Tidy Tips From a Picky Painter
You can always tell a good paint job because the new wall paint is only on the wall—not on the doors, windows, ceiling, carpet or trim. Painting, by its very nature, is a messy operation, and keeping the paint where it belongs requires solid taping techniques and well-planned surface protection. Maintaining your tools for the next job is just as important. We asked picky painting pro Steve Schmid how he goes about keeping it all neat and clean.
Tape off the carpet
When painting baseboard, some painters slip masking tape under the baseboard. But this is time-consuming and doesn’t create a seep-proof seal between the baseboard and the carpet. So Steve presses the tape against the baseboard, covering about 1/4 in. of the bottom edge. Press down hard on the carpet while you apply the tape. That way, the tape will hold the carpet down while you paint. Later, when you remove the tape, the carpet will rise and cover the unpainted edge of the baseboard.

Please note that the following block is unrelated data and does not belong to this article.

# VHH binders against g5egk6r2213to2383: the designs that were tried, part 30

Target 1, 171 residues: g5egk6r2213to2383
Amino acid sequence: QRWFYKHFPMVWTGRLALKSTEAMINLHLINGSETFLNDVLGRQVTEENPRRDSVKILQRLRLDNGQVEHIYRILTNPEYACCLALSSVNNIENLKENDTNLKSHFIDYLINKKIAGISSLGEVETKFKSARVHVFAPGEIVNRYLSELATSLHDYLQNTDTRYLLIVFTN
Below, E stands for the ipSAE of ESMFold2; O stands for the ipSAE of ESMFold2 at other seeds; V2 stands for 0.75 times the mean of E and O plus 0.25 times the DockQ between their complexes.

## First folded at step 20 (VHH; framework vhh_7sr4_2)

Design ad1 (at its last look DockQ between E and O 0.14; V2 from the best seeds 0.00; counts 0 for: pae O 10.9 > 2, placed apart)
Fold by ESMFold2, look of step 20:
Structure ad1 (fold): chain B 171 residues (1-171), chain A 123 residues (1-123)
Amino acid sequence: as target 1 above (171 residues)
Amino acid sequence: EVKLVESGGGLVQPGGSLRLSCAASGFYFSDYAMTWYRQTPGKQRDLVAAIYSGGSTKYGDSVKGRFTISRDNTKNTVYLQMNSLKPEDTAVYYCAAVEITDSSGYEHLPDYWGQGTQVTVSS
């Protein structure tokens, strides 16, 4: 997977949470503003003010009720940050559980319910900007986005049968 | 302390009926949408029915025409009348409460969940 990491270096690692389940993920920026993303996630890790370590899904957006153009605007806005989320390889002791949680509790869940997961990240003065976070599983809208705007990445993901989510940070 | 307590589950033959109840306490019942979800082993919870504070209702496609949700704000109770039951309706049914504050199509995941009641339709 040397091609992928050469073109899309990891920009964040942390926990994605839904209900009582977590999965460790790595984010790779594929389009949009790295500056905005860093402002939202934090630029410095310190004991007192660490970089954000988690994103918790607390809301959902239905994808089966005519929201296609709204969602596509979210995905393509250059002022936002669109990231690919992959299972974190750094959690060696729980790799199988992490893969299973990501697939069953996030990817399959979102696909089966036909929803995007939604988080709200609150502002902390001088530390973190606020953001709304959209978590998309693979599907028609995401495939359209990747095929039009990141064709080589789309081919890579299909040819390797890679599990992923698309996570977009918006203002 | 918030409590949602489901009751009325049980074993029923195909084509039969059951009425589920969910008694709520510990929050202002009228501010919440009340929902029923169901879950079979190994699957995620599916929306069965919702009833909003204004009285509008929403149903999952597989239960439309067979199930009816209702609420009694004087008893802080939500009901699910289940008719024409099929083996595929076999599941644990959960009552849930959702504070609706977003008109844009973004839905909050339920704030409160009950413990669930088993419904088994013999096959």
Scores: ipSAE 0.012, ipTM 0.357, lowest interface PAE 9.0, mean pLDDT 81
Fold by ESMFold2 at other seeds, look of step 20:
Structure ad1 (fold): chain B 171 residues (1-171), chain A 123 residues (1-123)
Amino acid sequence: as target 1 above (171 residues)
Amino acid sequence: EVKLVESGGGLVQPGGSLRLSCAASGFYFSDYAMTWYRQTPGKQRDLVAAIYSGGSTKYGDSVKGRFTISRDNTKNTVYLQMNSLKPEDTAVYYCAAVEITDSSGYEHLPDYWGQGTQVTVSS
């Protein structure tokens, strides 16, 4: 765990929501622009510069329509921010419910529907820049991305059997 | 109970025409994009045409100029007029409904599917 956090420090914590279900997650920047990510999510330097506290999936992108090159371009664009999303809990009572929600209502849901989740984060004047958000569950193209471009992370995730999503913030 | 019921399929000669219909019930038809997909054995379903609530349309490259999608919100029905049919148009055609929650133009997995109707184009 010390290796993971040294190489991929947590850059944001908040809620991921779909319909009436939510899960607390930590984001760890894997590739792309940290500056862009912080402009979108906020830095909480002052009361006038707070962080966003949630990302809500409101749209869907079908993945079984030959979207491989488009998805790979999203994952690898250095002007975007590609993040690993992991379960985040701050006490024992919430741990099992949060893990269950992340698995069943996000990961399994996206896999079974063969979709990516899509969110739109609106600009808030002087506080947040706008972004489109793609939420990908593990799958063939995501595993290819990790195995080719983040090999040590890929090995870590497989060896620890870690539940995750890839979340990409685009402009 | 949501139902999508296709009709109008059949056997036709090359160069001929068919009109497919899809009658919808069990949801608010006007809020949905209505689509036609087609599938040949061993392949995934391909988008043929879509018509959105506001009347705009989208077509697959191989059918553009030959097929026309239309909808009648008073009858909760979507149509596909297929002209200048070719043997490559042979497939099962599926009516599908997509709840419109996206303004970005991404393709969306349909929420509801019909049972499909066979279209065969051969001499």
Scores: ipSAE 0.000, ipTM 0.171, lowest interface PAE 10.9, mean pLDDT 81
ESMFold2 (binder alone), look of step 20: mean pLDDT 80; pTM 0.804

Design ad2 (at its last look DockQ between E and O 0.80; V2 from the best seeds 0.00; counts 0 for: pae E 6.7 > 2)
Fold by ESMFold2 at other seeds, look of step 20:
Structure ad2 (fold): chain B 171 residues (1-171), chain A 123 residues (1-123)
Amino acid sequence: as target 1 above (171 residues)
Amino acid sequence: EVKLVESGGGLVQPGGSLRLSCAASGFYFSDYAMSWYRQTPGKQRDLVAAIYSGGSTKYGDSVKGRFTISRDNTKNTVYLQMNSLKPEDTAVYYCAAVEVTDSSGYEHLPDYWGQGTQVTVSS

Steve prefers a high-quality tape for this job because it grabs and holds the baseboard better. He adds a strip of cheap tape to create a wider shield over the carpet. Finally, he spreads a drop cloth over the tape. This technique won’t work if your carpet has a very low pile or if you have no padding under the carpet.
Narrow drop cloths are better
Large drop cloths work great if you’re painting a ceiling, but they’re overkill if you’re only painting walls and trim. Drop cloth runners are usually 3 to 4 ft. wide and are much easier and safer to work with because you don’t have to fold them several times. Folded drop cloths are easy to trip on, and nothing good results from tripping with an open paint can in your hand. Steve paints a lot of bedrooms and prefers runners no longer than 10 or 12 ft. A 3-ft. 9-in. x 11-ft. 9-in. drop cloth costs $16 at home centers. And when they get dirty, Steve washes his at a laundromat that has oversize washers and dryers.
Clean up with old brushes